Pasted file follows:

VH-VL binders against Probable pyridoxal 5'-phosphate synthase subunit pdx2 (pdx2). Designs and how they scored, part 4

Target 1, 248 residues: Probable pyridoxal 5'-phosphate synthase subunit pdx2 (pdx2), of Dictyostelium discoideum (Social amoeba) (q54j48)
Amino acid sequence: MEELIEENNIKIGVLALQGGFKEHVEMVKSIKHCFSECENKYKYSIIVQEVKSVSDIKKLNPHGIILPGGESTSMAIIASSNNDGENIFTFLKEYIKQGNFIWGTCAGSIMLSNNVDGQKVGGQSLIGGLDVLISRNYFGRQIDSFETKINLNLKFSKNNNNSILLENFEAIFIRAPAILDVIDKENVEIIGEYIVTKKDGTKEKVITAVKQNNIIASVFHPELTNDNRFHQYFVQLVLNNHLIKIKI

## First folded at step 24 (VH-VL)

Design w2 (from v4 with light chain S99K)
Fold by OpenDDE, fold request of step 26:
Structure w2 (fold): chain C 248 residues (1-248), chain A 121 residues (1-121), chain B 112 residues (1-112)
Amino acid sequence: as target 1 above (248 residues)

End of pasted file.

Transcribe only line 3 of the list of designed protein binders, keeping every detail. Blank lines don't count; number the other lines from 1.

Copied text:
Amino acid sequence: MEELIEENNIKIGVLALQGGFKEHVEMVKSIKHCFSECENKYKYSIIVQEVKSVSDIKKLNPHGIILPGGESTSMAIIASSNNDGENIFTFLKEYIKQGNFIWGTCAGSIMLSNNVDGQKVGGQSLIGGLDVLISRNYFGRQIDSFETKINLNLKFSKNNNNSILLENFEAIFIRAPAILDVIDKENVEIIGEYIVTKKDGTKEKVITAVKQNNIIASVFHPELTNDNRFHQYFVQLVLNNHLIKIKI